The importance of African modes of storytelling in journalism
One hundred slides do not prevent the tortoise from entering the pond.
Based on the example of information diffusion in the Moore society, it is clear that African societies have a long history of what today is called ‘journalism’. If modern journalism in African countries does not consider their own historical experiences, this is partly due to colonisation and to the assertion of a one-way world system. The evolution of African ways of knowing and doing have been interrupted, even punished, giving place to externally driven systems, including African information strategies that could not evolve freely and contemporarily.
On the other hand, the fact that journalism in African countries does not tap into their own peoples’ experiences and heritage is also a lack of will. Ndung’u Ndegwa regrets that, like most African cultures, storytelling has died a gradual and natural death (British Broadcasting Corporation 2004). After many years of independence, should African countries not rethink their paths?
The dire situation of African language media today
In discussing the relevance of African storytelling in contemporary journalism, the aim is not to negate the conventional or universal form of storytelling in journalism. Rather, the purpose is to argue for adopting peoples’ own narrative techniques as a way to make African language journalism more attractive. In fact, it is difficult for journalistic production in African languages, especially newspapers, to emerge, and many of them have disappeared. Salawu (2006a, 2006b) explains that only a few newspapers in African languages in South Africa have survived, and in Ghana, none of them exist anymore.
In Burkina Faso, according to the Publisher’s Association in National Languages (AEPJLN), there are still seventeen newspapers that publish in Burkinabè languages.6 But their situation is dire. During a recent meeting, the AEPJLN explained that the newspapers experience difficulties publishing regularly (LeFaso Net 2018). While the costs of production and transport and the payment of employees is a challenge for profitability', the operators, who were interviewed for this article, point out that the real challenge is that people do not have enough interest to buy these newspapers and are not interested in their online offers. None of these seventeen newspapers tells stories based on the model of storytelling of their local language. In the opinion of Sibidi Dianou, Editor-in-Chief of Tin Tua,1 this is the main reason why they are not experiencing good results. He argues that the lack of interest in newspapers in Burkinabè languages is largely due to the products. ‘There is nothing new or different from the newspapers in the French language’, he says, criticising that the reading of an African language article feels strange if it is written in French rhetorical style.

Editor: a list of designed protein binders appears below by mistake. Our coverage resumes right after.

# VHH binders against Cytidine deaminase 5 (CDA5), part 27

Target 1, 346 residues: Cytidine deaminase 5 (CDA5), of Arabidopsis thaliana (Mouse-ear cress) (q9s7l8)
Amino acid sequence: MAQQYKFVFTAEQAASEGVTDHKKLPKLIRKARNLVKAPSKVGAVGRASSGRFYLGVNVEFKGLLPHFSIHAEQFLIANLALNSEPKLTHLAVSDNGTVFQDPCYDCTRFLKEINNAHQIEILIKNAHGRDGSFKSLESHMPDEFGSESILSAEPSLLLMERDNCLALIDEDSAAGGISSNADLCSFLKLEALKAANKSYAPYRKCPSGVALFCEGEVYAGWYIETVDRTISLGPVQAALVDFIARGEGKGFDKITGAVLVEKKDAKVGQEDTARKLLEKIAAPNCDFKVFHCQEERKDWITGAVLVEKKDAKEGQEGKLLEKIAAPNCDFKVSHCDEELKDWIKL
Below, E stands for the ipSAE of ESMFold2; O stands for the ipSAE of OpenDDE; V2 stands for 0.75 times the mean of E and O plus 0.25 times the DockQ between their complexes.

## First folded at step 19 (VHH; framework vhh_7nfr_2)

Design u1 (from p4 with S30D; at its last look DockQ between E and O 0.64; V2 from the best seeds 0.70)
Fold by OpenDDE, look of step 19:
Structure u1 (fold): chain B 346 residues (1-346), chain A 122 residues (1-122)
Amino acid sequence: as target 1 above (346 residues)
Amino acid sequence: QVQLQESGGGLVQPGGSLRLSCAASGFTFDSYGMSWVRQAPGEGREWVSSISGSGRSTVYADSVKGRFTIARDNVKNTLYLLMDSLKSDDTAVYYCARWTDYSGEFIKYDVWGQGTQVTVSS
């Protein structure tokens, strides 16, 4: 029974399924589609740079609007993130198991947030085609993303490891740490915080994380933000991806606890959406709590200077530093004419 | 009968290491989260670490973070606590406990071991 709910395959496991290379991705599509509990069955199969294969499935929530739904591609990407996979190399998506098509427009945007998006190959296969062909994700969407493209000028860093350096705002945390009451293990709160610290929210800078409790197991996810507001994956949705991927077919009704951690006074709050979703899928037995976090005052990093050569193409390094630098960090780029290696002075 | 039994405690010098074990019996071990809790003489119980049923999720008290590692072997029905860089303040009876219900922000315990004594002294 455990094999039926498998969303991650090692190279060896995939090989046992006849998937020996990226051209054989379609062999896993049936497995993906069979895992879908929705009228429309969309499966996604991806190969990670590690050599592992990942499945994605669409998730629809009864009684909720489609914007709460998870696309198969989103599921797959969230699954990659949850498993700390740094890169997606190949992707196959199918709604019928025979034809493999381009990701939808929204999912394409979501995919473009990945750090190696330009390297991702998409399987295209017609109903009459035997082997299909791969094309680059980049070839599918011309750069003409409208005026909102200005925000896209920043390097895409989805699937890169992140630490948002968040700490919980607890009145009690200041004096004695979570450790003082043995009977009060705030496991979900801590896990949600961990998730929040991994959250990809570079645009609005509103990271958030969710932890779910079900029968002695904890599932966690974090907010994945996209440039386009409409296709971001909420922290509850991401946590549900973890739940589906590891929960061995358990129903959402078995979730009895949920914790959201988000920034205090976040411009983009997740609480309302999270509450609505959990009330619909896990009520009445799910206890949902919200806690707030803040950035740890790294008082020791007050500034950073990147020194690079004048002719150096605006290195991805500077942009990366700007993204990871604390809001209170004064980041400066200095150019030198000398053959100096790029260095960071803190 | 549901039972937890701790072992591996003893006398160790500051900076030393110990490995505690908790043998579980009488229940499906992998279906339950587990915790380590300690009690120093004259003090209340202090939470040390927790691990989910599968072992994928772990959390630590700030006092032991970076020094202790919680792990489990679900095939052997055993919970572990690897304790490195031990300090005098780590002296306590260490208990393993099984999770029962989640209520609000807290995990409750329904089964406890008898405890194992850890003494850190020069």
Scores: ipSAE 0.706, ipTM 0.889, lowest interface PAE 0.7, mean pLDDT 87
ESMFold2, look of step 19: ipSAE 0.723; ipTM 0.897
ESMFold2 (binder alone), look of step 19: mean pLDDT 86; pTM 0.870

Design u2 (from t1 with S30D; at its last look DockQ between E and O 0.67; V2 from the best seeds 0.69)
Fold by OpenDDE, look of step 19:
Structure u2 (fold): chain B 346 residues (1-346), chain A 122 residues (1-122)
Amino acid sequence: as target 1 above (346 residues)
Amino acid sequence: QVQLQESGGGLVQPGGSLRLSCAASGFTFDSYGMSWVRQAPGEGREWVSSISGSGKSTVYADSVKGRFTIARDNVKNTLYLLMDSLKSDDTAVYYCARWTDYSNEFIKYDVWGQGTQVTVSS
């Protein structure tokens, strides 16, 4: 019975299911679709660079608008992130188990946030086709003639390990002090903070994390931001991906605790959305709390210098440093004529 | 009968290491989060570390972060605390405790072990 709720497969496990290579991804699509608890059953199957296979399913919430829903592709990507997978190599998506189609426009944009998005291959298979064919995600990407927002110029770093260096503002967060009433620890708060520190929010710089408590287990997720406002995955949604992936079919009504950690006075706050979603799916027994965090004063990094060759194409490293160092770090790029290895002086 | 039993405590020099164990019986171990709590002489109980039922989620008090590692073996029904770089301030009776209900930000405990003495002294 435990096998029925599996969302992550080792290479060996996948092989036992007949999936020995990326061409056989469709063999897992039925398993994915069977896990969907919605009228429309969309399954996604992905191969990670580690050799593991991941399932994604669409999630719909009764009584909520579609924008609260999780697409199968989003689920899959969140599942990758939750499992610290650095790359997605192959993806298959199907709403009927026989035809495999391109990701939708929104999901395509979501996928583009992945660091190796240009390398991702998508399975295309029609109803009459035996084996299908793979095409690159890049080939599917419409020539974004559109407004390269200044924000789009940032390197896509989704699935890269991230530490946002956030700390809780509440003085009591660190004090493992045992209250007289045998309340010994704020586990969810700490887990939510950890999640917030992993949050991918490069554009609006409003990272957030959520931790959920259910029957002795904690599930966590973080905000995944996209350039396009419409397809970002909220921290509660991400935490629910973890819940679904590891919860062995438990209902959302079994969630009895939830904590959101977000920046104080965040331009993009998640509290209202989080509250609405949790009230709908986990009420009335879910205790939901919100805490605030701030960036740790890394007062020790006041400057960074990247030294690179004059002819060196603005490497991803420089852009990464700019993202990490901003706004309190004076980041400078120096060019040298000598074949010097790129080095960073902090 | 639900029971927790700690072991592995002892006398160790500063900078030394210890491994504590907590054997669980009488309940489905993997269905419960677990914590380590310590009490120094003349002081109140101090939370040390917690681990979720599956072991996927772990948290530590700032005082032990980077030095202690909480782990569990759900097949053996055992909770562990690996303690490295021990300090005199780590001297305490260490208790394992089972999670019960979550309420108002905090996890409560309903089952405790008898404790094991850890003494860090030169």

However, every culture has its own way of storytelling, the methods and modes of which are informed by cultural particularities. The telling of stories in narrative structures that do not align with the cultures of the stories’ intended audience is subversively disruptive. In such cases, one prefers reading the newspaper in French right away, as some readers of newspapers in Burkinabè languages confess.8 Indeed, the Western mode of storytelling, which is simply transferred into African languages, does not match the ‘African ears and feelings’;
the local cultural spirit is not there, and the resulting journalistic output feels artificial to them.
Sibidi Dianou confirms that readers have these kinds of expectations when reading a newspaper in their own language, hence, the necessity to adapt the storytelling to the predisposition of its audience. In doing so, the readers, listeners and viewers would realize that the narrative is not amiss, but a creative one that is inspired from their culture and history'. This could instigate people, even if just for the emotional attachment to their culture, to get interested in the product. It is just like the pleasure that someone gets from reading a well-written book.